Noel is professor Educational Psychology at the University of Connecticut. He holds a Ph.D. in clinical psychology from St. John’s University, and completed a postdoctoral fellowship in quantitative and developmental psychology at the University of Kansas. Noel has received many accolades for his skills at teaching and consulting on SEM issues and concepts, and has worked extensively in applying SEM to longitudinal and dyadic data. Noel’s research interests are in developmental science and quantitative methods, and especially at the interface of these disciplines. His developmental interests are broadly within the domain of child and adolescent social development, with specific interest in aggression and peer victimization.
His quantitative interests are primarily in meta-analysis, with additional interests in structural equation modeling, analysis of longitudinal data, and analysis of interdependent data. Noel has been an instructor in stats camp since 2004.
Little, T. D., Bovaird, J. A., & Card, N. A. (Eds.) (2007). Modeling contextual effects in longitudinal studies. Mahwah, NJ: LEA
Longitudinal data are critical for understanding how individuals change across time. Researchers are faced with a complex task when modeling the contexts in which longitudinal processes unfold. Modeling Contextual Effects in Longitudinal Studies reviews the challenges and alternative approaches to modeling these influences and provides methodologies and data analytic strategies for behavioral and social science researchers.
Card, N. A., Selig, J. P., Little, T. D. (Eds.) (2008). Modeling Dyadic and Interdependent Data in the Developmental and Behavioral Sciences. New York, NY: Routledge
Lee, J., Little, T. D., & Preacher, K.J. (2010). Partial factorial invariance in crosscultural research. In E. Davidov, P. Schmidt & J. Billiet (Eds.), Cross-cultural data analysis: Methods and applications. New York: Guilford press. Structural equation modeling (SEM) has been suggested as a single, integrated framework for testing cross-cultural group differences. Recently, particular forms of SEM have been widely used to detect the items that function differently for different groups (i.e., differential item functioning; DIF). Accordingly, the primary goal of this chapter is to discuss some methodological issues that may arise when researchers conduct SEM-based DIF analysis.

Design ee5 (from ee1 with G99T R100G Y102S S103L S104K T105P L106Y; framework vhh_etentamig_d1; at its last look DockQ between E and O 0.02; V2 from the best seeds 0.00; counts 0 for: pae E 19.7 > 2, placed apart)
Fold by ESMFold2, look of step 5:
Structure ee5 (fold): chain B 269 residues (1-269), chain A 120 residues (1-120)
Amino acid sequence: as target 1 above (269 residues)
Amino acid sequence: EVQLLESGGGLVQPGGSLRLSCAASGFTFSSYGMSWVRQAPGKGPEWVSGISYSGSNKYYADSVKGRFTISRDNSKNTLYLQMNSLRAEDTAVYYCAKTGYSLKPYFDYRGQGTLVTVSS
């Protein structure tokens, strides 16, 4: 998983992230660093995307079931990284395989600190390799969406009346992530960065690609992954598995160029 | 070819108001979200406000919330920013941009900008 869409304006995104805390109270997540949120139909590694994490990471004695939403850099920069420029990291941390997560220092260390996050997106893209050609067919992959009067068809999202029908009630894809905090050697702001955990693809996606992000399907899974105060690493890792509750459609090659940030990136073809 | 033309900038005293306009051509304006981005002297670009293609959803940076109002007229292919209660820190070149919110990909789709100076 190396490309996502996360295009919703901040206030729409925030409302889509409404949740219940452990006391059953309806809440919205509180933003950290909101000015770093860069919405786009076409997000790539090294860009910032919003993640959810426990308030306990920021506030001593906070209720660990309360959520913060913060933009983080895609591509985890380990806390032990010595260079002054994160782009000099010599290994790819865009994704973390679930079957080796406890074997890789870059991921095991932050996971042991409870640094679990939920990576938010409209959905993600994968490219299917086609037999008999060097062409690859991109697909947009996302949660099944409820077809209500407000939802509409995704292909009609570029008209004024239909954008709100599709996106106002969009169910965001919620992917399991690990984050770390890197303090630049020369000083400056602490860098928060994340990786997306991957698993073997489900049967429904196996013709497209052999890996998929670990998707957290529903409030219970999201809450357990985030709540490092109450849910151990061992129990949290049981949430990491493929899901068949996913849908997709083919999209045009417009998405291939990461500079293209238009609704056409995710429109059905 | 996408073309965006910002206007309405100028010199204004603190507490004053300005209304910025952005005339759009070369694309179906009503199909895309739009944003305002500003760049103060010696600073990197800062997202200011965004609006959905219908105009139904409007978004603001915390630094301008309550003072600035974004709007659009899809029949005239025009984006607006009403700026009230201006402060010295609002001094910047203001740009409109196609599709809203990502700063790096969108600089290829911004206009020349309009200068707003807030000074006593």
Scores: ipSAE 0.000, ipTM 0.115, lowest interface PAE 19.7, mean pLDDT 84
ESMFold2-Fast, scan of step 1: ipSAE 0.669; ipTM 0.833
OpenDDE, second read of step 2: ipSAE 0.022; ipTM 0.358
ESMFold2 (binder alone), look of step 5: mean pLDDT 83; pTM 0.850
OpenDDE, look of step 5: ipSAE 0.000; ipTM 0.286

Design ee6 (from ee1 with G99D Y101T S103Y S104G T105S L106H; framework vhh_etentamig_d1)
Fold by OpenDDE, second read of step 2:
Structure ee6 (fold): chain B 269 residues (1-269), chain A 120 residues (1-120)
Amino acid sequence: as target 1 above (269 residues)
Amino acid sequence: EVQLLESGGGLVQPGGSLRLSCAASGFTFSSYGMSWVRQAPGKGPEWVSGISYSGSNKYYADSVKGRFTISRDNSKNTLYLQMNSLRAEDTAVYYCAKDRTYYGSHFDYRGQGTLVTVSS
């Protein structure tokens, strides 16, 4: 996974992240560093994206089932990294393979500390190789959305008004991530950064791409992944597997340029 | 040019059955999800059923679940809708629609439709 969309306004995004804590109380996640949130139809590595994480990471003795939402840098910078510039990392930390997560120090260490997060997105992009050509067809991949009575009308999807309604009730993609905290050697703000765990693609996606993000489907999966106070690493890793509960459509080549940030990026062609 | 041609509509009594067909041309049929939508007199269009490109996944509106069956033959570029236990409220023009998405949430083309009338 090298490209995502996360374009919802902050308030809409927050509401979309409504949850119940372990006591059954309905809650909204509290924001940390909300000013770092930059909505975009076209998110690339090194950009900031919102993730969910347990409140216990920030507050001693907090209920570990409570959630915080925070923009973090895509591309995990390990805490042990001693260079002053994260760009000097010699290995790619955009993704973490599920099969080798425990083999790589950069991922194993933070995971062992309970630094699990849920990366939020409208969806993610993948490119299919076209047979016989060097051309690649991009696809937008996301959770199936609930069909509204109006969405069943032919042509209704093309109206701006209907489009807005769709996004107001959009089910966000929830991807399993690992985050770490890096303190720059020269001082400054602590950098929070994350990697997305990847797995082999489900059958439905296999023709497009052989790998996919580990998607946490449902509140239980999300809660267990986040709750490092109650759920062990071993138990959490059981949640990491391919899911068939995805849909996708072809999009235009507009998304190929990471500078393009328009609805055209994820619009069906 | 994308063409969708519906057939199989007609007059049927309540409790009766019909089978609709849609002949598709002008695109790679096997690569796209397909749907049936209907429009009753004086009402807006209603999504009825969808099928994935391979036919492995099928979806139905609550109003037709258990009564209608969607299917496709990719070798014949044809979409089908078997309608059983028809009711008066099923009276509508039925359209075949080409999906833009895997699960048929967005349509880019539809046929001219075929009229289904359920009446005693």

Applied Meta-Analysis for Social Science Research By Noel A. Card
Offering pragmatic guidance for planning and conducting a meta-analytic review, this book is written in an engaging, nontechnical style that makes it ideal for graduate course use or self-study. The author shows how to identify questions that can be answered using meta-analysis, retrieve both published and unpublished studies, create a coding manual, use traditional and unique effect size indices, and write a meta-analytic review. An ongoing example illustrates meta-analytic techniques. In addition to the fundamentals, the book discusses more advanced topics, such as artifact correction, random- and mixed-effects models, structural equation representations, and multivariate procedures. User-friendly features include annotated equations; discussions of alternative approaches; and “Practical Matters” sections that give advice on topics not often discussed in other books, such as linking meta-analytic results with theory and the utility of meta-analysis software programs.